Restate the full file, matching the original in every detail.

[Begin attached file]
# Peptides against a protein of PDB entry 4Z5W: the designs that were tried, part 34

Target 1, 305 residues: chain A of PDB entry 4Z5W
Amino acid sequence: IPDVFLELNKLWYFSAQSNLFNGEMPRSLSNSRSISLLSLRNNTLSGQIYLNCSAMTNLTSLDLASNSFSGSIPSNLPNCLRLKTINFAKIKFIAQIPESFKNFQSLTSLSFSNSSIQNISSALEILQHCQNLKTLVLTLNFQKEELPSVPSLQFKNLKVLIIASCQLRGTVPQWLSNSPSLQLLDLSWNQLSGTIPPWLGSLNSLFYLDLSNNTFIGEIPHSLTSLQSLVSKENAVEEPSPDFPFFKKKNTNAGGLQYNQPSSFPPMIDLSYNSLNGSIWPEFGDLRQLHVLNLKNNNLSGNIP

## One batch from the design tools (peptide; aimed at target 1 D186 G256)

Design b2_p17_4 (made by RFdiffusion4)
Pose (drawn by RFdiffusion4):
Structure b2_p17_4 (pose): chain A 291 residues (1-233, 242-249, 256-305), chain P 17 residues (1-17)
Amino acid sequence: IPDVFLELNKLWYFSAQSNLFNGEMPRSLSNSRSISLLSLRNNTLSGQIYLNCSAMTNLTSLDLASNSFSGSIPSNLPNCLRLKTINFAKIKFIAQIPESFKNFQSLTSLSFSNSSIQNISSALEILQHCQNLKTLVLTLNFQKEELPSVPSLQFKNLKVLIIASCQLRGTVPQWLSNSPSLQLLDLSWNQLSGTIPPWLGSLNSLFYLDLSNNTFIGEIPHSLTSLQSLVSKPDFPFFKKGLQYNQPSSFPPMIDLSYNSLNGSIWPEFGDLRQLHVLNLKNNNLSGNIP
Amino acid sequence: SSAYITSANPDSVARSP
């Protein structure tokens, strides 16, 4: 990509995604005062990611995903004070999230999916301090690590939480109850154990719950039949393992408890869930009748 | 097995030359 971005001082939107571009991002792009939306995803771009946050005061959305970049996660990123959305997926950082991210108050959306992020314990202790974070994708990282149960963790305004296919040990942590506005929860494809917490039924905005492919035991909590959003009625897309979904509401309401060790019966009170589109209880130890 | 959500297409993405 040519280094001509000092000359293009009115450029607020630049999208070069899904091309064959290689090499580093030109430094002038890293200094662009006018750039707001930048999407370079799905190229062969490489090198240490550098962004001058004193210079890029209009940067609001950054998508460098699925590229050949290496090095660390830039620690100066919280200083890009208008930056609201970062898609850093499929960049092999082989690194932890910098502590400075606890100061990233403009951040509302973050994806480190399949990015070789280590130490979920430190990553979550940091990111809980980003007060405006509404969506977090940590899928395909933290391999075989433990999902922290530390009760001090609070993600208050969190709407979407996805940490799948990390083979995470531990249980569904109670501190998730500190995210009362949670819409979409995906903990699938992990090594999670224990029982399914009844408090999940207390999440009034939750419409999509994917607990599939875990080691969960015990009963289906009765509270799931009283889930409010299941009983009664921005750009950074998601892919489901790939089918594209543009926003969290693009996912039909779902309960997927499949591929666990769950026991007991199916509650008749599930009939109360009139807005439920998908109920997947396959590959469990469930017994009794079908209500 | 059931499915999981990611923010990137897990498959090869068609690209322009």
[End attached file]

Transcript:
# Peptides against a protein of PDB entry 4Z5W: the designs that were tried, part 34

Target 1, 305 residues: chain A of PDB entry 4Z5W
Amino acid sequence: IPDVFLELNKLWYFSAQSNLFNGEMPRSLSNSRSISLLSLRNNTLSGQIYLNCSAMTNLTSLDLASNSFSGSIPSNLPNCLRLKTINFAKIKFIAQIPESFKNFQSLTSLSFSNSSIQNISSALEILQHCQNLKTLVLTLNFQKEELPSVPSLQFKNLKVLIIASCQLRGTVPQWLSNSPSLQLLDLSWNQLSGTIPPWLGSLNSLFYLDLSNNTFIGEIPHSLTSLQSLVSKENAVEEPSPDFPFFKKKNTNAGGLQYNQPSSFPPMIDLSYNSLNGSIWPEFGDLRQLHVLNLKNNNLSGNIP

## One batch from the design tools (peptide; aimed at target 1 D186 G256)

Design b2_p17_4 (made by RFdiffusion4)
Pose (drawn by RFdiffusion4):
Structure b2_p17_4 (pose): chain A 291 residues (1-233, 242-249, 256-305), chain P 17 residues (1-17)
Amino acid sequence: IPDVFLELNKLWYFSAQSNLFNGEMPRSLSNSRSISLLSLRNNTLSGQIYLNCSAMTNLTSLDLASNSFSGSIPSNLPNCLRLKTINFAKIKFIAQIPESFKNFQSLTSLSFSNSSIQNISSALEILQHCQNLKTLVLTLNFQKEELPSVPSLQFKNLKVLIIASCQLRGTVPQWLSNSPSLQLLDLSWNQLSGTIPPWLGSLNSLFYLDLSNNTFIGEIPHSLTSLQSLVSKPDFPFFKKGLQYNQPSSFPPMIDLSYNSLNGSIWPEFGDLRQLHVLNLKNNNLSGNIP
Amino acid sequence: SSAYITSANPDSVARSP
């Protein structure tokens, strides 16, 4: 990509995604005062990611995903004070999230999916301090690590939480109850154990719950039949393992408890869930009748 | 097995030359 971005001082939107571009991002792009939306995803771009946050005061959305970049996660990123959305997926950082991210108050959306992020314990202790974070994708990282149960963790305004296919040990942590506005929860494809917490039924905005492919035991909590959003009625897309979904509401309401060790019966009170589109209880130890 | 959500297409993405 040519280094001509000092000359293009009115450029607020630049999208070069899904091309064959290689090499580093030109430094002038890293200094662009006018750039707001930048999407370079799905190229062969490489090198240490550098962004001058004193210079890029209009940067609001950054998508460098699925590229050949290496090095660390830039620690100066919280200083890009208008930056609201970062898609850093499929960049092999082989690194932890910098502590400075606890100061990233403009951040509302973050994806480190399949990015070789280590130490979920430190990553979550940091990111809980980003007060405006509404969506977090940590899928395909933290391999075989433990999902922290530390009760001090609070993600208050969190709407979407996805940490799948990390083979995470531990249980569904109670501190998730500190995210009362949670819409979409995906903990699938992990090594999670224990029982399914009844408090999940207390999440009034939750419409999509994917607990599939875990080691969960015990009963289906009765509270799931009283889930409010299941009983009664921005750009950074998601892919489901790939089918594209543009926003969290693009996912039909779902309960997927499949591929666990769950026991007991199916509650008749599930009939109360009139807005439920998908109920997947396959590959469990469930017994009794079908209500 | 059931499915999981990611923010990137897990498959090869068609690209322009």